Hockey Players Union

I helped Jason set up the the hockeyplayersunion.com and .ca domain name and at first a simple WordPress blog so he could get the word out about his new hockey lace bracelet product. I set him up with email addresses, a quick tutorial on how to edit the site and he was away. Jason and I have evolved the site quite a bit over the last year or so and it looks pretty different to how it began. I’m happy with it and I hope he is as well!

We also got Paypal set up on there so he can start accepting payments for his products and then ship them out as soon as he receives the email order confirmation. Check it out and hopefully you’ll find one of those bracelets to be a great stocking stuffer! Some of the proceeds go to a good causes as well.

Libya: What happens if we’re successful

I’m not claiming to be an expert and have only read my fair share of articles on what’s going down in Libya right now – but something came to mind and I needed to write it and see what other people think.

Everyone knows the situation: The US with France, Britain, Canada, and other European nations are enforcing air strikes on Libya with this action being placed more on NATO lately. All of this to stop Gaddafi and his military from performing their own air strikes on civilians. The job seems to be widely regarded as a success and I’m fairly confident that lives of protestors, civilians, and rebels were saved by our actions. The West’s language has been “Gaddafi out” but while they haven’t committed to a total overthrow of his power, it seems they are being a guiding hand in the rebellion.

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jQuery Keycode Cheatsheet

These are just Javascript keycodes, but when I searched originally I typed in “jQuery keycodes” and didn’t get much. This should be of help to someone in any case. Cheat away!

It’s useful for when you’re using the keydown, keypress, and keyup functions in jQuery. You’d use them in a way like this:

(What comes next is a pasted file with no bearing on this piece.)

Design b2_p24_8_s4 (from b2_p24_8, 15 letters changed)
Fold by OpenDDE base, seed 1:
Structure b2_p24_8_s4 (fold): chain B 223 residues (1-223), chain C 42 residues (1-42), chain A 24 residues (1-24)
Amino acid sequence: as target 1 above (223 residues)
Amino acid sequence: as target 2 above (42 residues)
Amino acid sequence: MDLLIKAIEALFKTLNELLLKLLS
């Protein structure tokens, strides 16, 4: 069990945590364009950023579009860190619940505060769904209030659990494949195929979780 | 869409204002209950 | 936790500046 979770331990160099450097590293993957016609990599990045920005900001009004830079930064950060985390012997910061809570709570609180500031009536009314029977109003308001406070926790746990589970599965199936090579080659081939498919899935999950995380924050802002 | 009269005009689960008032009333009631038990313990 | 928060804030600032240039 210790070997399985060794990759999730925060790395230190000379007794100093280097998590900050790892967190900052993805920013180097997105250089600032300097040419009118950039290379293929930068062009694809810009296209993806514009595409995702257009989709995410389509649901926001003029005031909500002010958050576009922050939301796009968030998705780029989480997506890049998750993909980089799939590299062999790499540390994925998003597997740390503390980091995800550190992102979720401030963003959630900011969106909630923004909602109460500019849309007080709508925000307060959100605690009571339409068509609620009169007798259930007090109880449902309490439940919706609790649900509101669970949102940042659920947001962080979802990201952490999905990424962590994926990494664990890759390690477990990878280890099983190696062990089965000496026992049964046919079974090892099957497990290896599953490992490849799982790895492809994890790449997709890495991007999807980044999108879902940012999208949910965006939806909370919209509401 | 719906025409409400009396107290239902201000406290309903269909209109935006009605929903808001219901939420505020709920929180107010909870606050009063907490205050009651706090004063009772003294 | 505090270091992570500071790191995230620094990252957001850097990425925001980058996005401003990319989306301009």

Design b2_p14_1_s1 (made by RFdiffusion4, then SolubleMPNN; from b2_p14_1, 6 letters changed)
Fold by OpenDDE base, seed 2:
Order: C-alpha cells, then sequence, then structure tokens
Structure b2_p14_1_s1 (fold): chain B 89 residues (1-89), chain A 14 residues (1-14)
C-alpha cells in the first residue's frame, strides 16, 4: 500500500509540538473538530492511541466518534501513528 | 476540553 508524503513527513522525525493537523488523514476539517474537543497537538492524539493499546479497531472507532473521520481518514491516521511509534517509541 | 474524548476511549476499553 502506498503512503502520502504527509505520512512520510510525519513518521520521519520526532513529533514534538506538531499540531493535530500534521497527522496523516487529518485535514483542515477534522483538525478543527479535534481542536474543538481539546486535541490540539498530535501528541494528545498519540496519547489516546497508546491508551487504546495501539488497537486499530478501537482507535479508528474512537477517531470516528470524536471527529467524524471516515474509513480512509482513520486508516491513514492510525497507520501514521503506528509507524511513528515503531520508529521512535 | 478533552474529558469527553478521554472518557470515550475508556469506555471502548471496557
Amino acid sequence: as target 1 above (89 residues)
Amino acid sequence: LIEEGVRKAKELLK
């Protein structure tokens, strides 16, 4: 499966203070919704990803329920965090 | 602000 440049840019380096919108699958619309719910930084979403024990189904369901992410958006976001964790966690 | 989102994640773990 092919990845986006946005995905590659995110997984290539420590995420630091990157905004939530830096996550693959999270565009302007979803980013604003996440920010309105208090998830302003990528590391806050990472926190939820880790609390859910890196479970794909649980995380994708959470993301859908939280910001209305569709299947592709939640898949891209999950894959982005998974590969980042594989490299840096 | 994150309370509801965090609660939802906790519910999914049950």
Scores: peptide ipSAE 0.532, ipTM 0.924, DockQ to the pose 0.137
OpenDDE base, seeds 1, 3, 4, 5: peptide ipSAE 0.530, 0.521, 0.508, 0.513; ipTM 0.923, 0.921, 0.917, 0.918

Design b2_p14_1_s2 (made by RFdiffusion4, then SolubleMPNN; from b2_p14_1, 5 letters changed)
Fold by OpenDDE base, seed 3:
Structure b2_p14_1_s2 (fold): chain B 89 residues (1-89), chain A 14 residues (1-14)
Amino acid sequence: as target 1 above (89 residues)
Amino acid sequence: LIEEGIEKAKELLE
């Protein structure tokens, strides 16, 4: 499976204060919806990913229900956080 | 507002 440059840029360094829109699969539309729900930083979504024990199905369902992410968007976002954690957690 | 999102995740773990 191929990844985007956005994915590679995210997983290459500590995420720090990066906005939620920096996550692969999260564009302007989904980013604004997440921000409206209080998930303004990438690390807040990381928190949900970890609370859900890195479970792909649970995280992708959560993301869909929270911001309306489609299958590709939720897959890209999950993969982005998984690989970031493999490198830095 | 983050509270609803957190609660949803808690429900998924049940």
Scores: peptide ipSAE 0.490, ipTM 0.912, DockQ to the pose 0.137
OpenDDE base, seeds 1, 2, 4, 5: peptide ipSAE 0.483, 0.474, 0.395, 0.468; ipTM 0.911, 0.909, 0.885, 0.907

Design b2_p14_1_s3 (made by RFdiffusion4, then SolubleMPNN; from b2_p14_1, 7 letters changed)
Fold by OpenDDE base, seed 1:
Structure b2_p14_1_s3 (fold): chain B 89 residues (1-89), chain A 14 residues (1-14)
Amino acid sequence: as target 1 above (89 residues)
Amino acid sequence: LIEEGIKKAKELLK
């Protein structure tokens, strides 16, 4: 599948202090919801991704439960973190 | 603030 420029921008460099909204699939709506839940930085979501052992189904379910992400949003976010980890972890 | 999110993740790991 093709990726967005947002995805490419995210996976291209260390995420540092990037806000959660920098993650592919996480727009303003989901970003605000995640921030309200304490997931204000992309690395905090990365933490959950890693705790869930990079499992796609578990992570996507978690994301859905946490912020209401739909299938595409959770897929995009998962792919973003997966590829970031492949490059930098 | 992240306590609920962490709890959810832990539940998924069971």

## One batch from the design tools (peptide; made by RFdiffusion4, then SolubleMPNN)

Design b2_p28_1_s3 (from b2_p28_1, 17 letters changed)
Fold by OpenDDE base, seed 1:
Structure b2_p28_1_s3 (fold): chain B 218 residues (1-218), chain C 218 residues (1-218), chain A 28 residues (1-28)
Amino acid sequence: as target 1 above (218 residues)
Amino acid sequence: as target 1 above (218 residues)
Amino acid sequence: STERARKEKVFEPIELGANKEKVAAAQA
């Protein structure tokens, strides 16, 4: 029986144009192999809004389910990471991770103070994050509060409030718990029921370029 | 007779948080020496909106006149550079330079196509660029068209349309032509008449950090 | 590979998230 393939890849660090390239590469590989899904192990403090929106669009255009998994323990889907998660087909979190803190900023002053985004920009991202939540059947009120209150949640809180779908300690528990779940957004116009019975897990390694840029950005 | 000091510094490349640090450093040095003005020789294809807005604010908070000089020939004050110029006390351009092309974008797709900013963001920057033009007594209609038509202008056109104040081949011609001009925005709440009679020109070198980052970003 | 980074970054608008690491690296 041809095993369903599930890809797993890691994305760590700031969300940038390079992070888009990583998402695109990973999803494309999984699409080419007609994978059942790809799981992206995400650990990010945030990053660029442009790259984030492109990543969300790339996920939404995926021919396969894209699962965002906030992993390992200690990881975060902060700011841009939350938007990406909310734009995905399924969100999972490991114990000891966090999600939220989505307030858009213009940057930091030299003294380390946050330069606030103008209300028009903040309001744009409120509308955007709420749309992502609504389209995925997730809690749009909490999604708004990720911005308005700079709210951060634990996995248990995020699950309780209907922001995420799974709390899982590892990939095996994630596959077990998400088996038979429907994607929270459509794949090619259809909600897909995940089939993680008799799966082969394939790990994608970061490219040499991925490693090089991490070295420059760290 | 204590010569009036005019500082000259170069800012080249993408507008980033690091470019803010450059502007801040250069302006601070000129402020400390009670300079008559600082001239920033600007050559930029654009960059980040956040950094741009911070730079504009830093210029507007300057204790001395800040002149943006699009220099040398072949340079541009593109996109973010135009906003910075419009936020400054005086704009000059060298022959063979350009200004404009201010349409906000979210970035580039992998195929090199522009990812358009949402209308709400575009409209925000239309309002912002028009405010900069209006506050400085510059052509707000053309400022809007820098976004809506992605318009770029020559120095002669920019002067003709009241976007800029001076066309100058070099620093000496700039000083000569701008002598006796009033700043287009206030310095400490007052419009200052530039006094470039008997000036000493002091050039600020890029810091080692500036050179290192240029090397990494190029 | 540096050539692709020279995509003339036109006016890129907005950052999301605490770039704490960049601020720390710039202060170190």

$('#textbox').keyup(function (e) {
if (e.keyCode == 13) {
alert('Enter key pressed!');
}
});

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Internet Explorer 9 Download Problems with Chrome

It turns out that my previous download troubles with IE9 were as a result of using the Google Chrome browser. When I view the site ie.microsoft.com/testdrive and try to download IE9 in Chrome I get an error message saying that my operating system is not supported. Viewing the site in any other browser (IE8 shown below, but Safari and Firefox work as well) then you get the proper download screen. Maybe this is an ActiveX thing that Chrome is blocking? Maybe it’s one of my Chrome extensions (I don’t use Adblock)? Anyone else have these problems?

PHP IIS7 Web Platform Installer 3.0 Unsupported OS Error!

OK, so while trying to install PHP 5.3 on IIS7.5 from this page I kept getting an error message saying that I was not using a supported operating system. The issue is that I was using Windows 7 (and later Windows Server 2008) which are both supported operating systems. I don’t have a screenshot of the error, but if you’re reading this – you probably know what I mean. This can’t be an isolated issue and maybe reveals a deeper issue with Microsoft’s bad OS detection mechanism.